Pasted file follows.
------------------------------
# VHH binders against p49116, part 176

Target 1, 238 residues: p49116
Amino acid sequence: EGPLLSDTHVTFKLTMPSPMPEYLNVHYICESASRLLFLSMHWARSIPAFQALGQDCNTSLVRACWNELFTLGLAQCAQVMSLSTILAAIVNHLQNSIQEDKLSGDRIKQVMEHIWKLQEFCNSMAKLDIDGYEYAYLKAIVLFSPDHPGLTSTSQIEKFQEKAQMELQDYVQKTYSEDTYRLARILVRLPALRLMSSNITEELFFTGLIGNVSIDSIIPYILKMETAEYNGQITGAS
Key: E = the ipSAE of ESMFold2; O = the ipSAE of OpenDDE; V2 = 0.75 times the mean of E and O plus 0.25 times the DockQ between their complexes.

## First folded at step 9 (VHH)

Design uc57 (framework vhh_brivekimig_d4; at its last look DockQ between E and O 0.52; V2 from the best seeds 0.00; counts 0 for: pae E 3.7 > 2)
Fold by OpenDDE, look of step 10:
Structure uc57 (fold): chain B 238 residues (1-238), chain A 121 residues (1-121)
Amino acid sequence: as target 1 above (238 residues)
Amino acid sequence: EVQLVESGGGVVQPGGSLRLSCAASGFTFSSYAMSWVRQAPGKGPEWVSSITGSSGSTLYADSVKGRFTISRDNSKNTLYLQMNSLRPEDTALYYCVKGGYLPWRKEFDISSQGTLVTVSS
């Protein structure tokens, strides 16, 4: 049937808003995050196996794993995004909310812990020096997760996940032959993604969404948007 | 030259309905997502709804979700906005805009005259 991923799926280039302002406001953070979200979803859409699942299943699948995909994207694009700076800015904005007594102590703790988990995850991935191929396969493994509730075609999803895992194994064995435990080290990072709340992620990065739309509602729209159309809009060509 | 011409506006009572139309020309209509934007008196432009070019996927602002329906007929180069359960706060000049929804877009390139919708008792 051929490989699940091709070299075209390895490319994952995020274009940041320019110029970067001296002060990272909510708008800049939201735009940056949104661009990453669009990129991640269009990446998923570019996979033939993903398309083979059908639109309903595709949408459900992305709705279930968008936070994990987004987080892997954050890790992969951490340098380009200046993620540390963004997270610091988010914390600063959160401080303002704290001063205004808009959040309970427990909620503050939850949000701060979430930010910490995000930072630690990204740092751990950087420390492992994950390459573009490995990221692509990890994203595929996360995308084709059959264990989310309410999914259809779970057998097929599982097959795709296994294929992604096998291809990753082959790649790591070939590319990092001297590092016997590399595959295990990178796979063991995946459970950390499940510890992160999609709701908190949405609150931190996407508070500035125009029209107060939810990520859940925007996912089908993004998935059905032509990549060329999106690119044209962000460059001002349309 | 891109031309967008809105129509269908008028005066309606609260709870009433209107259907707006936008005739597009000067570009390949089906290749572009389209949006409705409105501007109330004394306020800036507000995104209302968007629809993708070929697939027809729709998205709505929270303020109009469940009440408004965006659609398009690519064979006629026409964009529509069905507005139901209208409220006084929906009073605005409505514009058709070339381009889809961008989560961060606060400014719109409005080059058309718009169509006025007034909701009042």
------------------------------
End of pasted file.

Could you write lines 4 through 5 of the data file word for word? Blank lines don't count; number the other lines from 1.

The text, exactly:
Key: E = the ipSAE of ESMFold2; O = the ipSAE of OpenDDE; V2 = 0.75 times the mean of E and O plus 0.25 times the DockQ between their complexes.

## First folded at step 9 (VHH)